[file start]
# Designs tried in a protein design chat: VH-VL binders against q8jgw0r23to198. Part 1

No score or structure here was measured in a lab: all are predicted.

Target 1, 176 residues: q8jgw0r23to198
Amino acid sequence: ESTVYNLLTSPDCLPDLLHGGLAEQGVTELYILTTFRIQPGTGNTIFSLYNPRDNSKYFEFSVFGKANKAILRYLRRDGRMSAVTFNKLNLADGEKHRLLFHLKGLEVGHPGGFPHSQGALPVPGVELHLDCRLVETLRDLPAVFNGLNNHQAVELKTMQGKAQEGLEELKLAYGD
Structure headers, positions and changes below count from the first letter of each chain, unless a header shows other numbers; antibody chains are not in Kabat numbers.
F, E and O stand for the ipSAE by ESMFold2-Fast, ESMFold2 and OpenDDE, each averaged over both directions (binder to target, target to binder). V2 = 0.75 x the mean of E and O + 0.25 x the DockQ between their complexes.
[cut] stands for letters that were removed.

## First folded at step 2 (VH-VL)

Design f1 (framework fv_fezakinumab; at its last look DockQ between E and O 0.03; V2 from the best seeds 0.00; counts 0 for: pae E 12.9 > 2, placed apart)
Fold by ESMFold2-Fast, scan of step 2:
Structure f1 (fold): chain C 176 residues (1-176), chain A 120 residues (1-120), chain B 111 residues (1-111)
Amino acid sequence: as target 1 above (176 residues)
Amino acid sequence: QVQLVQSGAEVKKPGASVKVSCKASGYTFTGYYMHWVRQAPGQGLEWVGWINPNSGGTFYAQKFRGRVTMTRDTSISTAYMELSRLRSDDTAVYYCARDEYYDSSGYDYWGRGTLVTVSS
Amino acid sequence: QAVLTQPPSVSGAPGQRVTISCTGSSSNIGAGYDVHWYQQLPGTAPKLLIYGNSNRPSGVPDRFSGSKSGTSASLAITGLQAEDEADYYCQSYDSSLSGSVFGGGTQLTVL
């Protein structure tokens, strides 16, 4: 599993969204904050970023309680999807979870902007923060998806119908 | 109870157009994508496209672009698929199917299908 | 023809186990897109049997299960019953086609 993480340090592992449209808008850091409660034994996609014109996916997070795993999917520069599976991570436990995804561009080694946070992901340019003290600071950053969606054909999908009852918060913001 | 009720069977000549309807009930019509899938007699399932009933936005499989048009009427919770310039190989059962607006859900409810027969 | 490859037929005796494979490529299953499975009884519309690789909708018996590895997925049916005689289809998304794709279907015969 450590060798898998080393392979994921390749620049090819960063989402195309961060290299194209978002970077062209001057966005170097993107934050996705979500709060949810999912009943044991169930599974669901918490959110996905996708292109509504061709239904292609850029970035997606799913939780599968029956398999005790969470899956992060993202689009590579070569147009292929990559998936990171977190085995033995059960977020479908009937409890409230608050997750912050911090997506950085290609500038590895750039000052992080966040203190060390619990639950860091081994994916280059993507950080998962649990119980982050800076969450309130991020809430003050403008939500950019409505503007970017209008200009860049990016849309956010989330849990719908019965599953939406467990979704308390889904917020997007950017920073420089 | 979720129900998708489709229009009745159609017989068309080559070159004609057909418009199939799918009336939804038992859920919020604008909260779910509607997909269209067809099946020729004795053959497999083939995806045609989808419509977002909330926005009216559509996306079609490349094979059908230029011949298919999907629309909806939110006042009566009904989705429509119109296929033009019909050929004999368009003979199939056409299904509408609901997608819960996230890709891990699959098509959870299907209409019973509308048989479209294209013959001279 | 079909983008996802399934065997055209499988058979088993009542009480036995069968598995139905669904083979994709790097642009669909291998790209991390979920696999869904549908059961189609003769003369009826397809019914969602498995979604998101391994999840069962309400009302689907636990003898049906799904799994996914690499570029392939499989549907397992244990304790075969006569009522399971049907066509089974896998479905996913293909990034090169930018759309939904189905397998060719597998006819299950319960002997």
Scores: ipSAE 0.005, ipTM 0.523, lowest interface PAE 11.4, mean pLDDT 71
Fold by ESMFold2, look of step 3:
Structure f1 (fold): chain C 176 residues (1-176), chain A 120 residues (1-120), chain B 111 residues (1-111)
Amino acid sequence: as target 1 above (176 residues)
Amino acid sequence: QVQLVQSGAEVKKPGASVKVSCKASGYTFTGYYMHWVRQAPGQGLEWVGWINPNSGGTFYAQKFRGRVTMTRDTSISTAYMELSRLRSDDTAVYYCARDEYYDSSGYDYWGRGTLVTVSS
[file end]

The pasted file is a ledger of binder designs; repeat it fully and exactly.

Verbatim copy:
# Designs tried in a protein design chat: VH-VL binders against q8jgw0r23to198. Part 1

No score or structure here was measured in a lab: all are predicted.

Target 1, 176 residues: q8jgw0r23to198
Amino acid sequence: ESTVYNLLTSPDCLPDLLHGGLAEQGVTELYILTTFRIQPGTGNTIFSLYNPRDNSKYFEFSVFGKANKAILRYLRRDGRMSAVTFNKLNLADGEKHRLLFHLKGLEVGHPGGFPHSQGALPVPGVELHLDCRLVETLRDLPAVFNGLNNHQAVELKTMQGKAQEGLEELKLAYGD
Structure headers, positions and changes below count from the first letter of each chain, unless a header shows other numbers; antibody chains are not in Kabat numbers.
F, E and O stand for the ipSAE by ESMFold2-Fast, ESMFold2 and OpenDDE, each averaged over both directions (binder to target, target to binder). V2 = 0.75 x the mean of E and O + 0.25 x the DockQ between their complexes.
[cut] stands for letters that were removed.

## First folded at step 2 (VH-VL)

Design f1 (framework fv_fezakinumab; at its last look DockQ between E and O 0.03; V2 from the best seeds 0.00; counts 0 for: pae E 12.9 > 2, placed apart)
Fold by ESMFold2-Fast, scan of step 2:
Structure f1 (fold): chain C 176 residues (1-176), chain A 120 residues (1-120), chain B 111 residues (1-111)
Amino acid sequence: as target 1 above (176 residues)
Amino acid sequence: QVQLVQSGAEVKKPGASVKVSCKASGYTFTGYYMHWVRQAPGQGLEWVGWINPNSGGTFYAQKFRGRVTMTRDTSISTAYMELSRLRSDDTAVYYCARDEYYDSSGYDYWGRGTLVTVSS
Amino acid sequence: QAVLTQPPSVSGAPGQRVTISCTGSSSNIGAGYDVHWYQQLPGTAPKLLIYGNSNRPSGVPDRFSGSKSGTSASLAITGLQAEDEADYYCQSYDSSLSGSVFGGGTQLTVL
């Protein structure tokens, strides 16, 4: 599993969204904050970023309680999807979870902007923060998806119908 | 109870157009994508496209672009698929199917299908 | 023809186990897109049997299960019953086609 993480340090592992449209808008850091409660034994996609014109996916997070795993999917520069599976991570436990995804561009080694946070992901340019003290600071950053969606054909999908009852918060913001 | 009720069977000549309807009930019509899938007699399932009933936005499989048009009427919770310039190989059962607006859900409810027969 | 490859037929005796494979490529299953499975009884519309690789909708018996590895997925049916005689289809998304794709279907015969 450590060798898998080393392979994921390749620049090819960063989402195309961060290299194209978002970077062209001057966005170097993107934050996705979500709060949810999912009943044991169930599974669901918490959110996905996708292109509504061709239904292609850029970035997606799913939780599968029956398999005790969470899956992060993202689009590579070569147009292929990559998936990171977190085995033995059960977020479908009937409890409230608050997750912050911090997506950085290609500038590895750039000052992080966040203190060390619990639950860091081994994916280059993507950080998962649990119980982050800076969450309130991020809430003050403008939500950019409505503007970017209008200009860049990016849309956010989330849990719908019965599953939406467990979704308390889904917020997007950017920073420089 | 979720129900998708489709229009009745159609017989068309080559070159004609057909418009199939799918009336939804038992859920919020604008909260779910509607997909269209067809099946020729004795053959497999083939995806045609989808419509977002909330926005009216559509996306079609490349094979059908230029011949298919999907629309909806939110006042009566009904989705429509119109296929033009019909050929004999368009003979199939056409299904509408609901997608819960996230890709891990699959098509959870299907209409019973509308048989479209294209013959001279 | 079909983008996802399934065997055209499988058979088993009542009480036995069968598995139905669904083979994709790097642009669909291998790209991390979920696999869904549908059961189609003769003369009826397809019914969602498995979604998101391994999840069962309400009302689907636990003898049906799904799994996914690499570029392939499989549907397992244990304790075969006569009522399971049907066509089974896998479905996913293909990034090169930018759309939904189905397998060719597998006819299950319960002997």
Scores: ipSAE 0.005, ipTM 0.523, lowest interface PAE 11.4, mean pLDDT 71
Fold by ESMFold2, look of step 3:
Structure f1 (fold): chain C 176 residues (1-176), chain A 120 residues (1-120), chain B 111 residues (1-111)
Amino acid sequence: as target 1 above (176 residues)
Amino acid sequence: QVQLVQSGAEVKKPGASVKVSCKASGYTFTGYYMHWVRQAPGQGLEWVGWINPNSGGTFYAQKFRGRVTMTRDTSISTAYMELSRLRSDDTAVYYCARDEYYDSSGYDYWGRGTLVTVSS